There are many reasons why some folks avoid soy-based foods—allergies, GMOs, digestibility issues, etc. And for those who are transitioning to a plant-inspired diet, it can be tough to get away from eating meat and also avoid soy too, since many transitional foods like tempeh and tofu are often the go-to meat replacements. Whether you eat soy or not, this recipe is one that everyone can enjoy because thanks to a tip from my pal Matt from NoMeatAthlete.com, I know about Smiling Hara Tempeh.
Smiling Hara makes the tastiest soy-based and non-soy tempeh I have ever had. There’s a small catch though (boo), only folks in the southeast can enjoy it for now because they are a small company based in North Carolina (a staff of seven makes fresh batches every week).
I am hopeful that soon enough though word will spread, demand will grow and (all fingers and toes crossed) they will make their product available for tempeh lovers all over the nation. It’s very difficult to find non-soy tempeh so this company and what they are doing is very exciting. Make sure you show them some love on their site, Facebook, Twitter, Instagram and Pinterest.
YU may be asking “What is tempeh?”
Well, tempeh (pronounced tem-pay), is made by a natural culturing and controlled incubation process that binds soybeans into a cake form (check out other beneficial cultured foods like dairy-free kefir yogurt, kimchi and kombucha, too). Tempeh is unique amoung major traditional soy-foods in that it is the only one that did not originate in China or Japan. It originated in today’s Indonesia, and is especially popular on the island of Java, where it is a staple source of protein.
The protein in tempeh becomes more digestible as a result of the culturing process—especially important for the digestibility of soy if soy foods are a part of your diet. In particular, the oligosaccharides that are associated with gas and indigestion are greatly reduced by the Rhizopus culture. In traditional tempeh making shops, the starter culture often contains beneficial bacteria that produce vitamins such as B12 (incredibly important for herbivores). The culture Smiling Hara adds to their beans is a Rhizophus culture (either Rhizophus Oligosporus or Oryzae) which is a fungus spore inoculum.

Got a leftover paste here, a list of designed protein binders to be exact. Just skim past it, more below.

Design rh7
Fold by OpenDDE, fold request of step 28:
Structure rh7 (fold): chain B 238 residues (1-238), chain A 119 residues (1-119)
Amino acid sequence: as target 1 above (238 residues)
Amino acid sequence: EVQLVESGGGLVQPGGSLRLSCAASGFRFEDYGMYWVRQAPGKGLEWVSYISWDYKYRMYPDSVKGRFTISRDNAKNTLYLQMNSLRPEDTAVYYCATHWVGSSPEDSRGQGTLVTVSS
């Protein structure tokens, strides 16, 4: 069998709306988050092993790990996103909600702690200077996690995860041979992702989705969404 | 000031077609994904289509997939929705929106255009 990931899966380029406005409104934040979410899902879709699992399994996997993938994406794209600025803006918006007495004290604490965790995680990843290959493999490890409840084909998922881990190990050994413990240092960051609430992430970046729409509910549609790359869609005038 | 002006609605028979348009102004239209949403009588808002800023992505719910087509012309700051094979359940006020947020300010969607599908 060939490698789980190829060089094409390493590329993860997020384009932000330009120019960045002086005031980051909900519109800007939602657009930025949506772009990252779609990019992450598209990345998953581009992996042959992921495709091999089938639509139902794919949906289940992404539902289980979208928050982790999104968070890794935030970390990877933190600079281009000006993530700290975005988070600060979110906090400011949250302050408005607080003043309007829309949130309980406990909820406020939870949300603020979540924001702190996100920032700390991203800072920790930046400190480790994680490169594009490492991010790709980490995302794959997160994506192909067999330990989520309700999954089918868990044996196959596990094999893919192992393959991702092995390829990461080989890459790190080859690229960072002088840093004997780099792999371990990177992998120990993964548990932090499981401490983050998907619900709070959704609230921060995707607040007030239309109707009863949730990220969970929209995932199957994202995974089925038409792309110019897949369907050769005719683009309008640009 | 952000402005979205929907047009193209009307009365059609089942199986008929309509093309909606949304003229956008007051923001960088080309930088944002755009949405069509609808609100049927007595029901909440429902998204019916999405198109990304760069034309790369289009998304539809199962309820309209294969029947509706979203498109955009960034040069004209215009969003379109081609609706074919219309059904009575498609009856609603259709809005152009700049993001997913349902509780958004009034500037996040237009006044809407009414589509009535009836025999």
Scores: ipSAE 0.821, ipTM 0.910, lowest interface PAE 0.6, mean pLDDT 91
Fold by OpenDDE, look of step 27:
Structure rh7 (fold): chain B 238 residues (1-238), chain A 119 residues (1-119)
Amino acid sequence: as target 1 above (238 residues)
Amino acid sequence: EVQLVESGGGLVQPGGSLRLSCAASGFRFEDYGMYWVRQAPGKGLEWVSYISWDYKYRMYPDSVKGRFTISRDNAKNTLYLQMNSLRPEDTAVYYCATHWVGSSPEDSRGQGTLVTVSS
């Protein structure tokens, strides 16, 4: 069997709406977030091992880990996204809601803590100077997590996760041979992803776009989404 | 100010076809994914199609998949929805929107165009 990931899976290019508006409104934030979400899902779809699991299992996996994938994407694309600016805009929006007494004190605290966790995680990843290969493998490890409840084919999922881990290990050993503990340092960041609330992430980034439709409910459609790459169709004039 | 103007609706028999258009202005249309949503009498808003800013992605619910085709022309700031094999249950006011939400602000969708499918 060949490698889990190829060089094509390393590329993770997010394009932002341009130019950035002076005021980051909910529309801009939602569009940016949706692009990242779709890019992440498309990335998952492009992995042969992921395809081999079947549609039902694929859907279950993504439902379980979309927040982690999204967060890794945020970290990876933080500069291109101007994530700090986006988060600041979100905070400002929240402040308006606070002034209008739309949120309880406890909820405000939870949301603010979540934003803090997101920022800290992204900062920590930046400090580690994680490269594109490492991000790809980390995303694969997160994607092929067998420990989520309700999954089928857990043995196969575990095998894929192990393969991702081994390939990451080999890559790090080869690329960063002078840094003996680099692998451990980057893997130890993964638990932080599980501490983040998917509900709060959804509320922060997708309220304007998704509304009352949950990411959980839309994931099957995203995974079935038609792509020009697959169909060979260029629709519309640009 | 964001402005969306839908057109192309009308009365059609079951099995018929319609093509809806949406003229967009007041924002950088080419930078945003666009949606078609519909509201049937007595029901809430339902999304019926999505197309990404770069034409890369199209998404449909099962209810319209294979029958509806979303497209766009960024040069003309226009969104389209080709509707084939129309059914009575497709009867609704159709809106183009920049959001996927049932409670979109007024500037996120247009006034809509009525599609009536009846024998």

The Rhizophus culture also produces a type of antibiotic that is effective against certain bacteria, including staphylococcus aureus which can cause pneumonia and sepsis. The amazing thing about this natural antibiotic is that it’s heat resistant and can withstand a wide range of pH levels so cooking doesn’t diminish the beneficial bacteria. There’s a ton of cool info about tempeh that you can learn more about here.
Want to try tempeh?
Our friends at Smiling Hara have offered to send a sample pack to one lucky giveaway winner anywhere in the U.S.A. Yay! THIS GIVEAWAY IS CLOSED.
Now, this recipe can be made with more traditional soy tempeh, or you can substitute the tempeh with cooked chickpeas, lentils or beans and it’s still a scrumptious recipe that is super quick to prepare. Give it a try.
Sauté pan or skillet
Stock pot (optional)
Try to buy everything organic. Here’s why.
1 cup gluten-free penne pasta
(or any GF pasta you like best)
1 cup Black-Eyed Pea Tempeh, diced
(or any soy-free tempeh you like)
1 packed cup chopped Lacinato kale
(or any kale you like)
1/4–1/3 cup Walnut & Kale Pesto
(or any kind you like)
6–10 marinated artichoke hearts, quartered
1 ripe avocado, pitted and diced
1 tsp unrefined, virgin coconut oil
Sea salt to taste
Fresh-cracked black pepper to taste
(Make sure you have some fun and play if the mood strikes… )
This black-eyed pea tempeh has such a rich, unique flavor that almost has a hint of blue cheese taste (which I always loved). Dare I say I’m bonkers for this stuff? Guilty.
Let’s get started.
Slice and cube your tempeh. Warm skillet to medium-high and then add oil and tempeh. Season with a pinch of salt and a grind or two of fresh-cracked pepper.
Sauté tempeh—turning cubes over to brown all sides—for 5–10 minutes.
While tempeh cooks, prepare your kale…
… artichoke hearts and…
By now, your tempeh should be golden brown and making the kitchen smell incredible. So, transfer all ingredients either to your sauté pan or a stock pot and stir together until mixed well. Season more to taste with pesto, salt and pepper if you like.
Enjoy. Enjoy. Enjoy.
Are you curious about soy-free tempeh?
I’ll choose one winner at random on June 20, 2014. Congrats to Janet, the winner of this giveaway! (giveaway now closed)
Know someone who would like this recipe or the chance to win?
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Be sure to tell me with a comment below what you think of this recipe. I’d love to hear from YU.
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